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  • June 8, 2010

    Courts Become More Sympathetic to Redevelopment Efforts: A New Trend?

    By: Kenneth E. Meiser, Esq.

    In 2007, the New Jersey Supreme Court reviewed a case in which the trial court and Appellate Division had upheld a designation of blight. The Supreme Court reversed the lower courts’ decisions in the now well-known case captioned Gallenthin Properties v. Paulsboro. The three paragraph analysis of the property by Paulsboro’s planner had totally failed to prove that the site was blighted. The Supreme Court cautioned trial courts against automatically “rubber stamping” decisions of planning boards finding that properties were blighted. Aware of the Supreme Court’s command, the trial courts became much more aggressive in reviewing blight cases. Following the example of the Supreme Court, a number of blight determinations by planning boards were invalidated.

    May 2010 Decisions More Favorable to Redevelopment

    Following the issuance of the Gallenthin opinion, municipalities became more familiar with the types of necessary proofs required in order to establish that areas are blighted in the statutory sense. Planners became more adept at establishing these proofs. In turn, courts have become more supportive of redevelopment efforts, as they are now seeing stronger municipal proofs.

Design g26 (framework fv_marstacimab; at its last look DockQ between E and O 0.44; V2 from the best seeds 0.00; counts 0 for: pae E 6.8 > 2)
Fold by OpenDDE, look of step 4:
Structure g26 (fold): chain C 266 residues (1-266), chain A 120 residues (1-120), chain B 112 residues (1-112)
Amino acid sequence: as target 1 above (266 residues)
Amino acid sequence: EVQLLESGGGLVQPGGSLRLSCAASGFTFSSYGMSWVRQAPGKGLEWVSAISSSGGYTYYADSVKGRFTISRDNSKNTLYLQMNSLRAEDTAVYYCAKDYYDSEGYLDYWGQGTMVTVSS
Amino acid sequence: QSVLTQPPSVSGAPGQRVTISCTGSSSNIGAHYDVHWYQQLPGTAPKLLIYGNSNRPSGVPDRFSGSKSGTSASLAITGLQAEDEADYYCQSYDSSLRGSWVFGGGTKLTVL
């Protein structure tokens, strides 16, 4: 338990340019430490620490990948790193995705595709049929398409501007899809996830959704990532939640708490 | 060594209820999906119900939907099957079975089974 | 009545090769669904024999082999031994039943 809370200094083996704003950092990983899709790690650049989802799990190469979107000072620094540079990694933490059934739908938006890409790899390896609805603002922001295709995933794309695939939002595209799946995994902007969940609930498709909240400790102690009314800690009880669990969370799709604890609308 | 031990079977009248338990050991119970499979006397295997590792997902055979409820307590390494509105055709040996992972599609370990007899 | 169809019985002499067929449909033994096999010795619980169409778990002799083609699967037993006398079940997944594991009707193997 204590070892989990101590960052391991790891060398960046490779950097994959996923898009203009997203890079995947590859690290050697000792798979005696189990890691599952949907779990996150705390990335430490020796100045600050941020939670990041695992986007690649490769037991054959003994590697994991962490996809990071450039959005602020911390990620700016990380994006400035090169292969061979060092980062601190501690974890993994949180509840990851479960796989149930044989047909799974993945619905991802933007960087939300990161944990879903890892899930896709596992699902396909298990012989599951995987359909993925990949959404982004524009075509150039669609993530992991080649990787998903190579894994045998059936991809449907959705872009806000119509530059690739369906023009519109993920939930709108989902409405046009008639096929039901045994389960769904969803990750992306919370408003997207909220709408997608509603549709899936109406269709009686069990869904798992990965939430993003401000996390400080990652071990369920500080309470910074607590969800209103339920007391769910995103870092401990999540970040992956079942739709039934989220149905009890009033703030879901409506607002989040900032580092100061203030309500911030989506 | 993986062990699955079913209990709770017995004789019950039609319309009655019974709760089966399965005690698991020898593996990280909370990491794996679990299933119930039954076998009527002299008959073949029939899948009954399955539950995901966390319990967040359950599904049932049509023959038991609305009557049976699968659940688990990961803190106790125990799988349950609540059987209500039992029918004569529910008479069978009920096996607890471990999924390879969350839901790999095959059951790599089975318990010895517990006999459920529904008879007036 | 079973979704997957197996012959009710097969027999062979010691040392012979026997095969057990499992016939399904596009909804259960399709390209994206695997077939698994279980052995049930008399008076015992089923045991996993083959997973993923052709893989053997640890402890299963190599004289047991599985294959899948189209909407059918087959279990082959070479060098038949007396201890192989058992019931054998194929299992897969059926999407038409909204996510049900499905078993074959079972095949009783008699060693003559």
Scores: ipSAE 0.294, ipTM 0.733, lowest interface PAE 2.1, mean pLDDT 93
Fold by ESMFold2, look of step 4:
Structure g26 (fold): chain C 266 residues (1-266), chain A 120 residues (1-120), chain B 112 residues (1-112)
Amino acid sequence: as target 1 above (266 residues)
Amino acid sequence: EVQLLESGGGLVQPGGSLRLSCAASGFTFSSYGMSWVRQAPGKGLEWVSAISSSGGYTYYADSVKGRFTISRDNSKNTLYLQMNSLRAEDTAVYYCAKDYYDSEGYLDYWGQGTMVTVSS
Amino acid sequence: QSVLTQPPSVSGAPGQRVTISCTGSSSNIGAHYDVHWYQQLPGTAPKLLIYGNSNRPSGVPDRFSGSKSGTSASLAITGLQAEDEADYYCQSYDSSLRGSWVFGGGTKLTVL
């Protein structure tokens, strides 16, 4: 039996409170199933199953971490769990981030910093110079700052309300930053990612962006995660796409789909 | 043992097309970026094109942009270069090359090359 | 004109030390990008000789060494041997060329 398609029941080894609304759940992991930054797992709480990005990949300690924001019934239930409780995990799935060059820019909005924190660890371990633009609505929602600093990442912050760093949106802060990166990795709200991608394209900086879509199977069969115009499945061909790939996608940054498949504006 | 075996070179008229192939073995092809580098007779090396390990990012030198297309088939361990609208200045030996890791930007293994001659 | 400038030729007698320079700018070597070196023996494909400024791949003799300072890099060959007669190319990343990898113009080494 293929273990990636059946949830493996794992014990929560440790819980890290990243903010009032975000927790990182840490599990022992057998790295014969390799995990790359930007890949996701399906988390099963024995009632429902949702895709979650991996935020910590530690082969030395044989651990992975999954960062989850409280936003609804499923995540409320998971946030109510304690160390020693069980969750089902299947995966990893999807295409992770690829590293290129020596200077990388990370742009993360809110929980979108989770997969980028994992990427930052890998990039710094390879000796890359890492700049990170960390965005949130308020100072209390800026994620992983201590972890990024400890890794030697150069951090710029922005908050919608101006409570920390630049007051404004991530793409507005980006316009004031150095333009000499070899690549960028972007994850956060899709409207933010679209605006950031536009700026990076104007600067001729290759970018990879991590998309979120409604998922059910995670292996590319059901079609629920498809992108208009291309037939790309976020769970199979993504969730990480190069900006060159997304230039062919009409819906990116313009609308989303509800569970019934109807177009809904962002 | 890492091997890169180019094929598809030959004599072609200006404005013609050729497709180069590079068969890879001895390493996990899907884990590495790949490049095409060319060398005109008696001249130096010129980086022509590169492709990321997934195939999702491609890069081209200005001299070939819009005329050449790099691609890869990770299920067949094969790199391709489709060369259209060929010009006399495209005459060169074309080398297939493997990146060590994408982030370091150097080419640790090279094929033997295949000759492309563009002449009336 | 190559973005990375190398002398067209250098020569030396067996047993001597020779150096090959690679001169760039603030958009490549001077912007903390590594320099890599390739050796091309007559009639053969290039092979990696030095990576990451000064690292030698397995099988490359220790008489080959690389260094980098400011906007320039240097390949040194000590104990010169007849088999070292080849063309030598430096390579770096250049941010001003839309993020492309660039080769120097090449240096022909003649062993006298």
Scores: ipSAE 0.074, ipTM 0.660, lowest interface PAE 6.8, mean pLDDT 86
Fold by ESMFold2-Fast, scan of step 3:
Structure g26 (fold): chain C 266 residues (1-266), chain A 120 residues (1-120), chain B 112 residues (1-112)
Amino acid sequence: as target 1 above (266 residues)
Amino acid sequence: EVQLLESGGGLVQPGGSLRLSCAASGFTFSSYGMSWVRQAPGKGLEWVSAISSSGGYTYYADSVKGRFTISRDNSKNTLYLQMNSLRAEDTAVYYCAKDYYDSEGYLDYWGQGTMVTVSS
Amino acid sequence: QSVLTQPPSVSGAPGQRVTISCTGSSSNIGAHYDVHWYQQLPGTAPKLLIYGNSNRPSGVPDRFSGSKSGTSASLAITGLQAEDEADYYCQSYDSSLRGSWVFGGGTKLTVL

In a two week period in May 2010, three judicial decisions were released indicating signs of greater judicial deference to municipal redevelopment actions. These three cases may signal a trend of increased judicial approval of redevelopment efforts where municipalities have tried to apply the principles set forth in the Gallenthin case.

    Plainfield’s Decision to Declare Properties in Need of Redevelopment

    Arguably the most important of the three May 2010 cases is the case of Suburban Jewelers v. City of Plainfield. In this appeal, at issue was a challenge to Plainfield’s determination that a portion of its central business district was “in need of redevelopment” – the statutorily required designation if statutory redevelopment is to take place. The appellants asserted that the decision of the planning board finding the area to be in need of redevelopment was based upon a “net opinion” and that there was no substantial evidence of blight. Eight properties were declared blighted.

    Despite the objector’s assertions, Plainfield’s planner had made a comprehensive analysis, which described in detail the overall area and the characteristics of each individual property. The planner consulted with property owners, occupants and managers; reviewed police records, construction and other city records; and physically inspected each property. The planner’s report concluded that the structures in the area were all marked by substantial physical deterioration, and that there was substantial criminal activity and poor traffic flow in the area. The Plainfield court stated that the city’s determination of blight was entitled to a presumption of validity, and that the challengers failed to meet their burden of proving that there was no substantial evidence for the planning board to conclude that the properties are in need of redevelopment. Thus, the court upheld Plainfield’s finding that the area was blighted in the statutory redevelopment sense.

    Jersey City’s Amended Redevelopment Plan